How To Make Sea Salt Dough Ornaments
Today, I will show you how to make sea salt dough ornaments to hang up on your Christmas tree.
There is a difference in the appearance and texture of salt dough between table salt & sea salt. With table salt, you get smooth salt dough ornaments. With sea salt, you get a rough texture with sparkly large bits of sea salt showing.
Firstly, you will need to make the dough before doing the ornament project.
Items needed for the dough:
- 1 cup of flour
- 1 cup of sea salt
- 1/2 cup of warm water
Pour flour & salt in a medium mixing bowl and add a little bit of warm water at a time. Mix the dough with your hands, adding warm water until it is doughy.
Now your dough is done… Time to make the ornaments!
Items needed to make the ornaments:
- A rolling pin
- A drinking straw
- Cookie cutters (My favorite)
- Rubber letter stamps (My favorite)
- Stamp Ink Pad
- Ribbons (I love this one!)
- Tree leaves or any other textures
Transfer the salt dough from the bowl to a flat & clean surface. Use a rolling pin to make the dough flat and about 1/4 of an inch thick.
Like my mini rolling pin? HAHA!
At this point, you can press either a faux or real leaf on the dough. Roll the rolling pin on the tree leaf, so the details will show on the salt dough. Remove the leaf and use cookie cutters. We used the star, circle, heart, and scalloped circle cookie cutters.
If you want to have a word, a name or even just a single letter on it, then press the stamps onto the dough gently. I used regular stamps and stamp ink for this.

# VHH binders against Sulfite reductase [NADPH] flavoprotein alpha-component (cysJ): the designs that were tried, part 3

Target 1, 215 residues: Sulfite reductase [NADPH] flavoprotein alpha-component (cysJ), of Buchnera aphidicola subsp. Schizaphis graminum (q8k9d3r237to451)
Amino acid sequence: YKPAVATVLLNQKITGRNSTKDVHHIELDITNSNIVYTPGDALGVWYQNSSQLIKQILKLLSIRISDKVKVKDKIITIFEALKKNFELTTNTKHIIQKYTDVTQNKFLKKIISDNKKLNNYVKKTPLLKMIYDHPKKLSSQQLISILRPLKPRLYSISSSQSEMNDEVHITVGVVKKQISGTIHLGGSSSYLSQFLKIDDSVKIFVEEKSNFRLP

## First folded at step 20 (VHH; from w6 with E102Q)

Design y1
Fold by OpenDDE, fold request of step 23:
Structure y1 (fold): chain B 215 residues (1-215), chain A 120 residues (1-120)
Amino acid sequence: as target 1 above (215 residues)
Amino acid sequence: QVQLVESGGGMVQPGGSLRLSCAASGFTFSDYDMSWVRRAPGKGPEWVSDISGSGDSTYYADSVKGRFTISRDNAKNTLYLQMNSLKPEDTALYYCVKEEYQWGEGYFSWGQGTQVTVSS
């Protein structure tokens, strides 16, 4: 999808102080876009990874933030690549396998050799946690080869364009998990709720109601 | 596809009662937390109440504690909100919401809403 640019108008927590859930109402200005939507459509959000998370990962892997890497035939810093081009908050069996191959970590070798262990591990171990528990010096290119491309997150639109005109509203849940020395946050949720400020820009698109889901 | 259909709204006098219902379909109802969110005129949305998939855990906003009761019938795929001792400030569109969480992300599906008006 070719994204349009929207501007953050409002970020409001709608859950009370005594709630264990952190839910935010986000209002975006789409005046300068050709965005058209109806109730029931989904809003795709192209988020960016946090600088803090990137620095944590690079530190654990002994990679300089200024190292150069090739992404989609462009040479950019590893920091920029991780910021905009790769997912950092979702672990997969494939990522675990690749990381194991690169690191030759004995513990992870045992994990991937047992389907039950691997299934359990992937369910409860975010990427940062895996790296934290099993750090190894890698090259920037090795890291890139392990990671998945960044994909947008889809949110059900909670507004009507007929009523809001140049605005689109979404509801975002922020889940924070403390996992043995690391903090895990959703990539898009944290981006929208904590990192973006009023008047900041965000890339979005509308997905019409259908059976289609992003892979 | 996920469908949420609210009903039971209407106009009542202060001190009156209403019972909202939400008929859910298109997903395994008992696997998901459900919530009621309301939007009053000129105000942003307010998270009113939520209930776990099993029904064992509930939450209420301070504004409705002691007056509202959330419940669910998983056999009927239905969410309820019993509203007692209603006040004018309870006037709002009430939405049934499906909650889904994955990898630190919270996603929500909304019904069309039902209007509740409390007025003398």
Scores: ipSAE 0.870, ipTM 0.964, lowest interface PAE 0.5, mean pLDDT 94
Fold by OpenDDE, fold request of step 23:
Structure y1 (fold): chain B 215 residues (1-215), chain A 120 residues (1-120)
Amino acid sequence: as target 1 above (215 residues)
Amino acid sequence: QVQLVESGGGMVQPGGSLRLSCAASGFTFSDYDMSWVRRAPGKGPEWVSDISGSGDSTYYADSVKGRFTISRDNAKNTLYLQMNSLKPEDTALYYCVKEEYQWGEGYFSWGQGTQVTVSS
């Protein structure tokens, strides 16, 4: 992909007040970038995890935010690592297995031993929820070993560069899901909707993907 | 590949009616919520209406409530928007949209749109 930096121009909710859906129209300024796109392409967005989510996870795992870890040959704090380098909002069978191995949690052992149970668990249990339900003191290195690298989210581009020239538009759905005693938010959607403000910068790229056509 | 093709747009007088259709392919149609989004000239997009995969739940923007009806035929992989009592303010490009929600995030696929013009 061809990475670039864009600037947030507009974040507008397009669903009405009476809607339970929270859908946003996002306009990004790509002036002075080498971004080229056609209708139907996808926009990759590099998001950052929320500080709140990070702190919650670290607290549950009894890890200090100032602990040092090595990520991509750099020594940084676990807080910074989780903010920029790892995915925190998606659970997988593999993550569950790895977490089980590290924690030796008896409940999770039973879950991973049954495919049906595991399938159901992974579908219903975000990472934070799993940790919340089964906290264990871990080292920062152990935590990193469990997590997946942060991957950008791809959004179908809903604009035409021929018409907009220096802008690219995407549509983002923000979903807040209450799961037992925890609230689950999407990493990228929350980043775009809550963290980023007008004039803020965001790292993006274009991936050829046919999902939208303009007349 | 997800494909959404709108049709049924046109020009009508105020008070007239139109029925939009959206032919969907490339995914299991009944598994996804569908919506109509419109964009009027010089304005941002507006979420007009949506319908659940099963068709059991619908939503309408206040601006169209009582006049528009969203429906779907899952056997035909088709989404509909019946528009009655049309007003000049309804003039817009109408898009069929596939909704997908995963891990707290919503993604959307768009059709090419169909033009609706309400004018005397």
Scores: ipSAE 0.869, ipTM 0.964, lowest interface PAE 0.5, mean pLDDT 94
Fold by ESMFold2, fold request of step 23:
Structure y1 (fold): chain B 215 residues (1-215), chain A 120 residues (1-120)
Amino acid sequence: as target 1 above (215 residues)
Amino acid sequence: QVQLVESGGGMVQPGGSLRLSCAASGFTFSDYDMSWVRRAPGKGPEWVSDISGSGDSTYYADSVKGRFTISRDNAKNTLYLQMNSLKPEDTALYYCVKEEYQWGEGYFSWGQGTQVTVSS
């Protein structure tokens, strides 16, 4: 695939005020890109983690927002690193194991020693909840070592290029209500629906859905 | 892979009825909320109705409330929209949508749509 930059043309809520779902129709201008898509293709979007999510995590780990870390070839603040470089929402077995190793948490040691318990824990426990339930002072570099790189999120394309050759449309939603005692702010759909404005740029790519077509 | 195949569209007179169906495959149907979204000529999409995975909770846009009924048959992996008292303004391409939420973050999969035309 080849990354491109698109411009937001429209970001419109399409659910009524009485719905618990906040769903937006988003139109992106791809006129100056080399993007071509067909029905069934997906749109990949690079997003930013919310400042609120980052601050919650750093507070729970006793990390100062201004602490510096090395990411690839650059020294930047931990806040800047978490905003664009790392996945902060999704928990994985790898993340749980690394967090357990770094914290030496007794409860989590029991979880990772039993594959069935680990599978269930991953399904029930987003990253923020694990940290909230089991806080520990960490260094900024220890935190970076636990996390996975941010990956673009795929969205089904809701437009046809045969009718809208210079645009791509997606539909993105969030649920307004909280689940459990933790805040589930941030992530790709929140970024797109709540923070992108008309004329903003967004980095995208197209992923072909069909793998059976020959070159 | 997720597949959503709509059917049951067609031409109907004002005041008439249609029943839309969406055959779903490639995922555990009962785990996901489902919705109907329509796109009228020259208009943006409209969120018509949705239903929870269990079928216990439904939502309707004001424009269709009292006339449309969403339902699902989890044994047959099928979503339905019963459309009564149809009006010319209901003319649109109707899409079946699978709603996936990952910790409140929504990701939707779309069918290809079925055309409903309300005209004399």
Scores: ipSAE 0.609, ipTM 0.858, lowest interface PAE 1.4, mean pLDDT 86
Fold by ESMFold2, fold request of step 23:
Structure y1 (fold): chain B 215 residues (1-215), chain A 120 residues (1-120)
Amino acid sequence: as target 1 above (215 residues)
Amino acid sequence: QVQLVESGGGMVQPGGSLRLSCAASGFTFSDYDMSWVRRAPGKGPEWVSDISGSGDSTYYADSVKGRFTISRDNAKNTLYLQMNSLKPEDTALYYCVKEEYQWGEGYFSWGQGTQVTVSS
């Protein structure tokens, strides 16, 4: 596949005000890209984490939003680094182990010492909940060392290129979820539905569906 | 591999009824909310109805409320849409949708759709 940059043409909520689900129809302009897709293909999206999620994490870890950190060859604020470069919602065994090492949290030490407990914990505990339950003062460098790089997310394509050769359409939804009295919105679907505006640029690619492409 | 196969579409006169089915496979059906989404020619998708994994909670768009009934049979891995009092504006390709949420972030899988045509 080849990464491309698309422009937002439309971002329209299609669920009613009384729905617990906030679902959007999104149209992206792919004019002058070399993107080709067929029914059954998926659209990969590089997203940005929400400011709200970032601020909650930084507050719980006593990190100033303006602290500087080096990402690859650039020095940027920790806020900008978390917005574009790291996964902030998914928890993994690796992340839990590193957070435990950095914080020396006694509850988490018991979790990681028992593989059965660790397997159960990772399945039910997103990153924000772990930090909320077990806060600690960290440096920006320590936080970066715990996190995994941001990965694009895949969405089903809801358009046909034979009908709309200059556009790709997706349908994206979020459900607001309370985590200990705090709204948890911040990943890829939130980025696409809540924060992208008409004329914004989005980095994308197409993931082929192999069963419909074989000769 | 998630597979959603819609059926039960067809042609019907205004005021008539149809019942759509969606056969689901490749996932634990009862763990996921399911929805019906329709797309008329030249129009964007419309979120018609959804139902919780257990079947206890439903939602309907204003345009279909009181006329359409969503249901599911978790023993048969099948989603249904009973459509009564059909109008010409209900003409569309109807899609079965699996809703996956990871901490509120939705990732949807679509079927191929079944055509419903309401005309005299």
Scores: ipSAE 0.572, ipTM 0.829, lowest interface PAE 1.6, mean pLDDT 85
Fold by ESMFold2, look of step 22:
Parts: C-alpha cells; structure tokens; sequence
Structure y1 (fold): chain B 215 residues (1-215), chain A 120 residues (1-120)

Puncture the sea salt dough with a drinking straw to have a hole for a ribbon/string to go through.
Leave them out to air-dry. Mine took about two days to completely dry.
If you are in a hurry and/or don’t mind the salt dough ornaments swelling up a bit, then you can put them in the oven at the LOWEST temperature for about 2 hours. Flip them over halfway during baking.
Keep on checking the ornaments to make sure they do not crack or get over dry!
Also, it is possible that you may need to puncture the holes again to prevent them from closing in or get smaller.
I love that sea salt gives the dough a rough texture.
You can see the large bits of sea salt clearly! Aren’t they just gorgeous?!
I messed up on the letters because Coral kept on trying to steal the dough.
Coral helped me putting the ribbons through the ornament holes.